Thursday, April 28, 2011

In the beginning

As perhaps inferred from the title, this space will occasionally be used for talk about personal finance, yes, but also about the many other topics worthy of more than superficial thinking (particularly books, travel, public policy, science, music, economics). Above all, we* hope to make it a space for confronting what Emerson called the "smooth contentment and squalid mediocrity of the times."

The title (and content I suppose) is loosely based on the marshmallow study conducted in the 1960s by Stanford researcher Michael Mischel. It was a longitudinal study which he started by offering a group of 4-year-olds one marshmallow, but told them that they could have two marshmallows if they waited for him to return after a 15 minute errand. It was a straight-up test on which children could best defer consumption. Turns out that 14 years later the children who were able to wait for the second marshmallow turned out to be more positive, self-motivating, persistent in the face of difficulties, and able to delay gratification. The children not able to wait for second mallow turned out to be more troubled, indecisive, stubborn, and less confident.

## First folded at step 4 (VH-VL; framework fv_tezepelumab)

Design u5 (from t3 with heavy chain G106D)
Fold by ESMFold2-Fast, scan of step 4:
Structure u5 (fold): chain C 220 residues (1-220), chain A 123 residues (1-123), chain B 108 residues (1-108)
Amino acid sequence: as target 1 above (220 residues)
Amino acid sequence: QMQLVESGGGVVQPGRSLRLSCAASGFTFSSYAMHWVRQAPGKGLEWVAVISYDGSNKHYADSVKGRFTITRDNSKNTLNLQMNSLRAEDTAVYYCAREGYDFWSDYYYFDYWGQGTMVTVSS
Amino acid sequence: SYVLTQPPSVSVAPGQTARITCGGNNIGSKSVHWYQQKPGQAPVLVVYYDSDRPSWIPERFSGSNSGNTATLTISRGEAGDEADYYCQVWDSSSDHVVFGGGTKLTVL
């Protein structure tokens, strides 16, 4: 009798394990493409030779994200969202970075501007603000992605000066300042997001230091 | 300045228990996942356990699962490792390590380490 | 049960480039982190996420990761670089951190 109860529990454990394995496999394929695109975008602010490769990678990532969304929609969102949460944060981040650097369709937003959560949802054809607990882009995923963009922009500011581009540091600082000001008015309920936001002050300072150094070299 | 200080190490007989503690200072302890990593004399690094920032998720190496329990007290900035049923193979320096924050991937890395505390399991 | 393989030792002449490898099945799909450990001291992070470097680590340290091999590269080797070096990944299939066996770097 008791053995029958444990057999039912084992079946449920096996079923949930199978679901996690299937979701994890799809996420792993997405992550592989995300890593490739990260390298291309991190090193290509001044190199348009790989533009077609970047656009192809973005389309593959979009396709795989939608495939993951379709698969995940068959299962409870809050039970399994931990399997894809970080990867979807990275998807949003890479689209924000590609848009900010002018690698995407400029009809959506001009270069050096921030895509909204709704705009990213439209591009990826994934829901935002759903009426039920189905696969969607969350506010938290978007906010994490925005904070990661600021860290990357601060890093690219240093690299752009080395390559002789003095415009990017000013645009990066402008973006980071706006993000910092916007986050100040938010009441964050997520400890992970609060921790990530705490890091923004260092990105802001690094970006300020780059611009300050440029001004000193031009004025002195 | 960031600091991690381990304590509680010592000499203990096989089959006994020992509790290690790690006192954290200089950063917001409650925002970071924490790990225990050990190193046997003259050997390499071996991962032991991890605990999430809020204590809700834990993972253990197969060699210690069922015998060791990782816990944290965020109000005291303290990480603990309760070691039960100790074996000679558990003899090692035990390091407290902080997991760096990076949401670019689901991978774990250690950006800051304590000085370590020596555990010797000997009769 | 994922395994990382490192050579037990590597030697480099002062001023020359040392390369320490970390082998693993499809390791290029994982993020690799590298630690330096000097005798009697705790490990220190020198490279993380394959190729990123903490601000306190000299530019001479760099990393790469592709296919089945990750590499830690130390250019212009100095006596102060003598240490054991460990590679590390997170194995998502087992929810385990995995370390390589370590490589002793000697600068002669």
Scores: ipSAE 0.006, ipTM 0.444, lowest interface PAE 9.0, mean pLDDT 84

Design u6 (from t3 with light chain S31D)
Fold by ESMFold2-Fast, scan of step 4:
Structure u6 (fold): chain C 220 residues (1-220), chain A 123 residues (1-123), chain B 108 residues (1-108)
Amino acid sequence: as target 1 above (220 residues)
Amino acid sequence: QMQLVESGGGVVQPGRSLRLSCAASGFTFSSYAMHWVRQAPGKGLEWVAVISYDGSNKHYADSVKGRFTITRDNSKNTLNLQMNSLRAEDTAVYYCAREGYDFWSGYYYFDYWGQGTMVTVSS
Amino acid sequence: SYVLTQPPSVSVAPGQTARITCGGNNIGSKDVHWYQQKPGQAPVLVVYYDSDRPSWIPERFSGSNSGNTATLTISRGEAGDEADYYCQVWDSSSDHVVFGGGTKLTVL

I've often thought about the importance of the ability to work persistently at a certain task without being distracted. I think that it may end up affecting more than we would think. But really. How long can you sit and study a language, practice an instrument, read a book, or work on a paper without being distracted? Perhaps not as long as we would like.

* Ben Bagley (aka Benji, aka Ben G) will be co-writing the blog, talking in particular about insurance.